Friday, July 8, 2016

First Impression: When Day Breaks | 66 pages in

When Day Breaks

by Maya Banks
Book 9 of KGI series

~ Goodreads ~

It is entirely possible that this might be the last of Maya Banks and KGI that I read.  It's not like I was really looking forward to this book since there have been quite a few negative reviews about it, but I'd been looking forward, in particular, to the next book in this series, which features Hancock--the enigmatic, mysterious, rogue warrior.

I was also looking forward to see if Rusty would ever get her story--she's been present ever since the first book, and we watched her grow and develop from belligerent teen into young adolescent.  Now she's closing in on college graduation and thinking about going into law enforcement, which, Yay!  Because I've loved her attitude and personality since the beginning.

But I'm only 66 pages into this book and already I've been feeling the sickening sweetness of the overly flowery monologues.  The schmaltz is already being laid down thick, and there's a whole lot more telling than there is showing.

On top of that, the way that everyone is treating Eden is making my eyes roll out of my head.  Despite the fact that her father had monologued about how he had raised her to be able to watch her back and take care of herself, he's treating her like a dull-witted innocent and naive little child.  It feels almost insulting that all these men with all their testosterone and all their brains don't realize that the best way to keep someone safe is to let said person know what's going on.  No secrets, no lies.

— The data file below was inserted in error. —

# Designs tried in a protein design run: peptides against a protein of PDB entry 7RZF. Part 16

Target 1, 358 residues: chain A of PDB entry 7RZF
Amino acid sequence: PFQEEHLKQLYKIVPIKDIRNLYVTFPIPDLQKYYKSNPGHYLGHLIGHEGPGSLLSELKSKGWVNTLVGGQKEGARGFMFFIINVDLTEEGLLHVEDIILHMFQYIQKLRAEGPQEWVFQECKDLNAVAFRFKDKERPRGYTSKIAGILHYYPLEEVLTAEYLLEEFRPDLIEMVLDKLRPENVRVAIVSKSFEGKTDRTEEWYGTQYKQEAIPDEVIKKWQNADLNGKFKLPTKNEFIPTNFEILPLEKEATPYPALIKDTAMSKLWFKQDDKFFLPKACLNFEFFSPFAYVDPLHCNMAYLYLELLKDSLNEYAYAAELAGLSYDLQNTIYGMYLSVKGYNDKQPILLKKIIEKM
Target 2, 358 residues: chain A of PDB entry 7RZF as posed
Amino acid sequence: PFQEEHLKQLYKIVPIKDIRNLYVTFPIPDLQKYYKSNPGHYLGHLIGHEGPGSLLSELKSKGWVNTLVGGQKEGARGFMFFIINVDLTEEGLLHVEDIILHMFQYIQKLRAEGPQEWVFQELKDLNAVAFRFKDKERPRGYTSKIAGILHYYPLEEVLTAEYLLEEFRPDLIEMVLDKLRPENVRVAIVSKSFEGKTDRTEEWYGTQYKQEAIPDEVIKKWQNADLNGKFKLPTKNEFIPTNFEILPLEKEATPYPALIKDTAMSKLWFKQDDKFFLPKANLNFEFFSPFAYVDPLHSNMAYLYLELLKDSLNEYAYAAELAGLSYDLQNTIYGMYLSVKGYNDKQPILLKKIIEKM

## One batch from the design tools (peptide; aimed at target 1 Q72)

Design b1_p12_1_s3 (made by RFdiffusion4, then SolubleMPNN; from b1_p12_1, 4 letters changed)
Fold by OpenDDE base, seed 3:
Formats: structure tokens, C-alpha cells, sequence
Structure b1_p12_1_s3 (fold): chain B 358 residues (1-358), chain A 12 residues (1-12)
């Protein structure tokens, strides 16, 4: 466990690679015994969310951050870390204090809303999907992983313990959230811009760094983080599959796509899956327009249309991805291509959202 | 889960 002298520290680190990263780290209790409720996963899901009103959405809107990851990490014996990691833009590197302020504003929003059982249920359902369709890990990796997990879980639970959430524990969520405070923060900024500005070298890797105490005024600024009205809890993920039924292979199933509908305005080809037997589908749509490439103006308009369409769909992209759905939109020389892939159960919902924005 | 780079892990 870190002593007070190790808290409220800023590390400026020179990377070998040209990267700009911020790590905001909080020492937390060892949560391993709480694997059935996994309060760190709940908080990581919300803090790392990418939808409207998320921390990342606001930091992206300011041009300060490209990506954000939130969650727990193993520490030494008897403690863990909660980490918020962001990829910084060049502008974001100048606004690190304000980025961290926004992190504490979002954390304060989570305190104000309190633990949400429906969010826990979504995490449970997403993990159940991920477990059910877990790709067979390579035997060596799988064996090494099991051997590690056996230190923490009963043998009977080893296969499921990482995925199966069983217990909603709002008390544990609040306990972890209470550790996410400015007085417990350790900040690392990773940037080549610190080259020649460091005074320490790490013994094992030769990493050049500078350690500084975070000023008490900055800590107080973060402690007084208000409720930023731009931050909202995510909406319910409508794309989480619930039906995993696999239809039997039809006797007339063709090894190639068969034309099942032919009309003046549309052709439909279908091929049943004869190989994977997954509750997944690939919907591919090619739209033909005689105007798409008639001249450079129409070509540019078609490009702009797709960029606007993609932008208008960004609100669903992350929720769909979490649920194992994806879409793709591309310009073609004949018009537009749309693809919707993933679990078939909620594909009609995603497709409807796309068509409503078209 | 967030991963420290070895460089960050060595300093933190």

But they're adamant about keeping her in the dark.  Even if Eden is a hundred percent trusting and malleable (which she is, because she doesn't even fight the whole, "You don't need to know anything" bullshit that's going around), she could very easily stumble upon something that will put her life in danger without even realizing it.  If she knew what was going on, it would be easier for her to know what to look out for.

Instead, everyone is all "How can I break her heart and hurt her by letting her know the truth?" about her.  I'm of the impression that Eden is probably a lot stronger than everyone is giving her credit for, and that she's going to be ultra pissed off when she realizes all the secrets that are being kept.  Of course, that's what I'm hoping will happen.  What will more than likely happen is that Eden will find out about all the secrets and forgive everyone because she's freakin' Mother Theresa reborn.

Anyway, one final thing:

I have read 66 pages of this book and already at least four different men have "framed her shoulders in his hands," and pushed her away.  In those exact words.  At least four or five times.  Maybe six.  I'm about to start a tally on how many more times I see that phrase, because this could keep me entertained since I know exactly how the rest of the book is going to go.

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